Daring gritted her teeth and threw her head back, letting out a long, frustrated sigh through puffed cheeks. The alternative was a hireling. A tavern lowlife of some sort whose loyalty and discretion were measured only in direct proportion to the amount of bits she would offer, and who would inevitably betray her as soon as he sensed the greater opportunity. She could plan for it, of course. Heck, past experience meant that she could likely predict down to the second the moment that they would turn. She wouldn’t be caught out. But... it was the fact that she would have to plan for it that was the frustrating thing; the fact that she had no other option, whereas it seemed Caballeron merely had to clap his hooves and reprobates flocked to him, eager to offer their scurvy services in twisted, yet somehow loyal, allegiance. Maybe it hadn’t ever been an issue before, but it was slightly galling to think that he had that come so easily to him, but in spite of all of her previous adventures, she’d never even crossed paths with anypony who wouldn’t likely sell her out for a bigger bag of bits. She huffed as her gaze once more found the shelf above the desk, with all her previous books lined up in no real order. Daring Do and the Quest for the Sapphire Stone. Daring Do and the Marked Thief of Marapore. Daring Do and the Fate of Aquastria. Daring Do and the Ring of Destiny. Daring Do and the...


Wait.


With care, she plucked Ring of Destiny from the shelf and brought it down. There, on the limited-edition illustrated cover, Daring Do alongside another pony. A boisterous pegasus she’d met on that particular adventure. Oh, it had been some time ago now. But nevertheless as she interrogated her memory for information about the mare it returned with only good things. No apparent inclination toward treachery. No noticeable propensity for greed. A little clingy perhaps and Daring seemed to recall she’d had a tendency to try and be too helpful, especially at first, but in the end that pony had seemed like someone she could...


Trust?


Work with, she allowed grudgingly.


She still didn’t like it. Other ponies just complicated things that were best left simplified. And there was always the possibility that she’d misremembered how genuine that other pony had seemed to be. This could easily end in disaster if she wasn’t cautious.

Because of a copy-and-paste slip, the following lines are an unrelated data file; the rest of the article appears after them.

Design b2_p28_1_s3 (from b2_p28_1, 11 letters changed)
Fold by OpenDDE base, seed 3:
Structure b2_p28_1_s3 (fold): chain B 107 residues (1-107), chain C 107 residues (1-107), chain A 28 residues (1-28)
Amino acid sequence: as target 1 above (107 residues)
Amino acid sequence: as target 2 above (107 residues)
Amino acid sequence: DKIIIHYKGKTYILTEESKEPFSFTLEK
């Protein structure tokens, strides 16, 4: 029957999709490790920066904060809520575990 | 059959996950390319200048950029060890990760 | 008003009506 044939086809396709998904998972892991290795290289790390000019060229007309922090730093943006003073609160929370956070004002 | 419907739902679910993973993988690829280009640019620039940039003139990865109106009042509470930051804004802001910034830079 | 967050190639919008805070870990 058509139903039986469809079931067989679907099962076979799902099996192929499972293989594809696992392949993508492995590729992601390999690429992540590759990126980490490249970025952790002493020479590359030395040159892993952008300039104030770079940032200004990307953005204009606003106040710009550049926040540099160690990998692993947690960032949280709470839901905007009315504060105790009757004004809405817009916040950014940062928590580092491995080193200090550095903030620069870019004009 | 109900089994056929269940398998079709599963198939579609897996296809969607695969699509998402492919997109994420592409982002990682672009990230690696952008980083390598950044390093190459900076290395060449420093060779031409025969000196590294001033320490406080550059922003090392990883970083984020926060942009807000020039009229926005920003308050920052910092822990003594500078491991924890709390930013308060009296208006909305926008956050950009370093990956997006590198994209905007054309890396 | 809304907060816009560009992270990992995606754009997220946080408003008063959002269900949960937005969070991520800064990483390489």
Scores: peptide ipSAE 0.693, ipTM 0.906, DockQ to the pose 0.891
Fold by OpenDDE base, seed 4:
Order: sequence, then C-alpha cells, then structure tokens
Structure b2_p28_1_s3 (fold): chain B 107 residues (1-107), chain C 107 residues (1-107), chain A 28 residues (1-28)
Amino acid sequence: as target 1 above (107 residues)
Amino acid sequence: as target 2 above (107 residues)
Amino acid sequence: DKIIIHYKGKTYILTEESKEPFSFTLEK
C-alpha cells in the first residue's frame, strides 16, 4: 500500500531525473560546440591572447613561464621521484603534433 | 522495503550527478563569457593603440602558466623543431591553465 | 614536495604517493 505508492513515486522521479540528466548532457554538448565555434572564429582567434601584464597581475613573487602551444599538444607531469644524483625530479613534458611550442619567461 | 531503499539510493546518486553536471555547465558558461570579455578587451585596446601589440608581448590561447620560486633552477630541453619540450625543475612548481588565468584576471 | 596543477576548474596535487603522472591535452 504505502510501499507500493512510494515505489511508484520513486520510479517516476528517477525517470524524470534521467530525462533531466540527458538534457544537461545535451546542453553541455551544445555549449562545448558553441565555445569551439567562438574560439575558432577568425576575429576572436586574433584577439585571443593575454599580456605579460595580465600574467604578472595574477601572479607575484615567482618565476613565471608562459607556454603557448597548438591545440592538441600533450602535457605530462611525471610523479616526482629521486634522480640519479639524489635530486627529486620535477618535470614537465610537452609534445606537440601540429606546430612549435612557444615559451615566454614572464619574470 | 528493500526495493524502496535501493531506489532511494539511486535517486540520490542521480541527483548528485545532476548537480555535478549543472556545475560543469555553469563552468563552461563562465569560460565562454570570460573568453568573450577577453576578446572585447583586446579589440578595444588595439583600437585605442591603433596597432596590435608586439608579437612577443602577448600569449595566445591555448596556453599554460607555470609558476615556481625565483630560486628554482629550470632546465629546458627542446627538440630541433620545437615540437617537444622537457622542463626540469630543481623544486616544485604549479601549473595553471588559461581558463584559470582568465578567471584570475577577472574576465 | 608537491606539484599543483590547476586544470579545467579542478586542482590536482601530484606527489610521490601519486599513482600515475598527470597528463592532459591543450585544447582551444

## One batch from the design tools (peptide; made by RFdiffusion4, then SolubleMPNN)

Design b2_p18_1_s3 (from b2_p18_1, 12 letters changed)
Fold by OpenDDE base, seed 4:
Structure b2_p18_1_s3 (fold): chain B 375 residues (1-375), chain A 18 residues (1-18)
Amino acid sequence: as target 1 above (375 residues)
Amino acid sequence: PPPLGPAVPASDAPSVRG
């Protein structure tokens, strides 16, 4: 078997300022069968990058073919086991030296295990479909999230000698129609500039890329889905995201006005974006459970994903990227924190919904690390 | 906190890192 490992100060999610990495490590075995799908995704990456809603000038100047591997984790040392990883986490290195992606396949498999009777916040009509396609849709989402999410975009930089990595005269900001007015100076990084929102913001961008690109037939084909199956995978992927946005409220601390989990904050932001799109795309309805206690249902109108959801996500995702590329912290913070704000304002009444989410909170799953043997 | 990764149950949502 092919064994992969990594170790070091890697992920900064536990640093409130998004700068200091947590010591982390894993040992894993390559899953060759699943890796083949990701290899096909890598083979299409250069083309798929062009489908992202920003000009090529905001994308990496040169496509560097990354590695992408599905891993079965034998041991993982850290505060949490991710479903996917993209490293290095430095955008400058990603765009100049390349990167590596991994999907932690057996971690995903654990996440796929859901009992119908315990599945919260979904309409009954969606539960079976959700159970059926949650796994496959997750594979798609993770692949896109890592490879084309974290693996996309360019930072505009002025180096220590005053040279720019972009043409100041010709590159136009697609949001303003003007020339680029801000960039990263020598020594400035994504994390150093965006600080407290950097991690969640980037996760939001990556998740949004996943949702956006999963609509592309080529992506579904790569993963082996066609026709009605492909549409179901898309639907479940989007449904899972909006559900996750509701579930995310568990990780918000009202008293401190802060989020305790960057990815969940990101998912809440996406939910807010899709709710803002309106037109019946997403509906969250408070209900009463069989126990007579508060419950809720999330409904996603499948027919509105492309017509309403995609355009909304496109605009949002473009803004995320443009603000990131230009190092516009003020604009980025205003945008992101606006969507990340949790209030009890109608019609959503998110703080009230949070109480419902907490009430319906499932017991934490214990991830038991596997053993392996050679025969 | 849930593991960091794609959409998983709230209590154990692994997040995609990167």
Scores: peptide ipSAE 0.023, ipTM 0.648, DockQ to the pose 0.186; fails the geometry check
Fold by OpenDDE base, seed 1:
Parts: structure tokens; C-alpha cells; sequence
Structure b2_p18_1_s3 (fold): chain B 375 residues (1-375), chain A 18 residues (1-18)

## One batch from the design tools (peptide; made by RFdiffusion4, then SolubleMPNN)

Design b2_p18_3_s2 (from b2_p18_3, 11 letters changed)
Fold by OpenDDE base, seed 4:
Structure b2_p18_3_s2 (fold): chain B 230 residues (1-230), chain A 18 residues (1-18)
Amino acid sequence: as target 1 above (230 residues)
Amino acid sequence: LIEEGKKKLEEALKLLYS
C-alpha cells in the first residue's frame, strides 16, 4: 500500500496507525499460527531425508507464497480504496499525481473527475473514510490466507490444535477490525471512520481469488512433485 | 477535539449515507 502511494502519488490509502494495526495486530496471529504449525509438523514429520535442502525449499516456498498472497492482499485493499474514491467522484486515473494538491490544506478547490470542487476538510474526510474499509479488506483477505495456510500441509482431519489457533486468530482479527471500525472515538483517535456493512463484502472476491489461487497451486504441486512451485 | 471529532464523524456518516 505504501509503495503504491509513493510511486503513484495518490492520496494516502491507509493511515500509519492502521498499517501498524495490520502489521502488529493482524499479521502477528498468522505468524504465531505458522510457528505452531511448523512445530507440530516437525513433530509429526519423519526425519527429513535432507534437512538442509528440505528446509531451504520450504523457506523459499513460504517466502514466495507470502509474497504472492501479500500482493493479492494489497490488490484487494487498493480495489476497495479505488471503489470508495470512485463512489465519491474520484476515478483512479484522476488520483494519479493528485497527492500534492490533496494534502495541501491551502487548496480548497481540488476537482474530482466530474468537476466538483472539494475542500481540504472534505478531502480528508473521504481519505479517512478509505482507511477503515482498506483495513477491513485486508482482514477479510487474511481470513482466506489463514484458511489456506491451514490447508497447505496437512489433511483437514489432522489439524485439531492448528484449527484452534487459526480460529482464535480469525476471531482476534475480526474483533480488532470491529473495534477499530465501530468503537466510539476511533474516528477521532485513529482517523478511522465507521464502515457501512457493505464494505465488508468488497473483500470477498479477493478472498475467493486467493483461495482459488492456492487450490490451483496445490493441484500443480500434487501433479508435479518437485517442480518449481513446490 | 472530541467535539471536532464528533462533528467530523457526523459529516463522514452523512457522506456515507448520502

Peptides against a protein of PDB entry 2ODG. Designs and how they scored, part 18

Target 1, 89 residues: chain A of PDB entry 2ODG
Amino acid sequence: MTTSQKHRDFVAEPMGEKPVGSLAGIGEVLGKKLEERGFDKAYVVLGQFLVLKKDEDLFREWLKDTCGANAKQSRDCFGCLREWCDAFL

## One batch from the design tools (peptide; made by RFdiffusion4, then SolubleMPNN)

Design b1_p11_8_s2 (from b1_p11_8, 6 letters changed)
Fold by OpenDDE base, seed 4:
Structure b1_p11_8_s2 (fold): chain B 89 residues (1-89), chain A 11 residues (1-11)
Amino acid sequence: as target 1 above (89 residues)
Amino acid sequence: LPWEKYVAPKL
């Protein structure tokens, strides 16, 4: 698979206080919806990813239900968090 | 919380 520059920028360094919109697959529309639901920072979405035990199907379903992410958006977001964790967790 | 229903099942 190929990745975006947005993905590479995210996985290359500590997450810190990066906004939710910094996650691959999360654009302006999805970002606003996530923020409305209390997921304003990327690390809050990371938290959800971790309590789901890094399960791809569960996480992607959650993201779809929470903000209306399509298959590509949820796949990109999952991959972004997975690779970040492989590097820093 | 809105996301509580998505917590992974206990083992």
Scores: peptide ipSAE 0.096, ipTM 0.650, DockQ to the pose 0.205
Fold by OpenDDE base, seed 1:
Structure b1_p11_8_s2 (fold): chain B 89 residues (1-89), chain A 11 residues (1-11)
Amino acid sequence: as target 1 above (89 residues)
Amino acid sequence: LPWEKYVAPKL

But another grimace found her lips as her gaze flicked between the taunting newspaper article and her uninteresting notes on Gruff Isle...

Unfortunately, it’s really not like I have a better choice.


Scraping her stool back hurriedly, she stood from the writing desk. Things to do. Now she had a detour to make which would cost her at least a day. But as long as she moved quickly she and her travelling companion should reach the mountains while Caballeron and his cronies were still busy trekking through the forest. That would give them more than enough lead time to finally succeed where she’d failed all those years ago, and put her rival’s nose out of joint to boot.


Heh. Wouldn’t he be surprised when he found out she’d beaten him to it? Twice!


She pulled her saddlebags from the hook on which they hung and began packing her usual supplies, organising and arranging her equipment in the same, practised way as always whenever she ventured out on a sortie. She tossed in the Failed Expedition scrapbook too – she might want to refer to it, and always better to have it and not need it than the alternative. She buckled her bags closed and strode towards the front door of the small, secluded cottage. Just as she opened it she turned, her eye catching on the typewriter and the half-finished page of text still within. The publishers weren’t going to be happy that she’d missed another deadline but... they’d get over it. A mysterious city? A race against time? A tentative alliance and a sinister villain? Already this felt like a more interesting adventure than Daring Do and the Goats of Gruff Island. The Publishers would forgive her.


Taking her pith helmet and seating it firmly atop her head, she left the cottage and closed the door behind her.


The game was ahoof!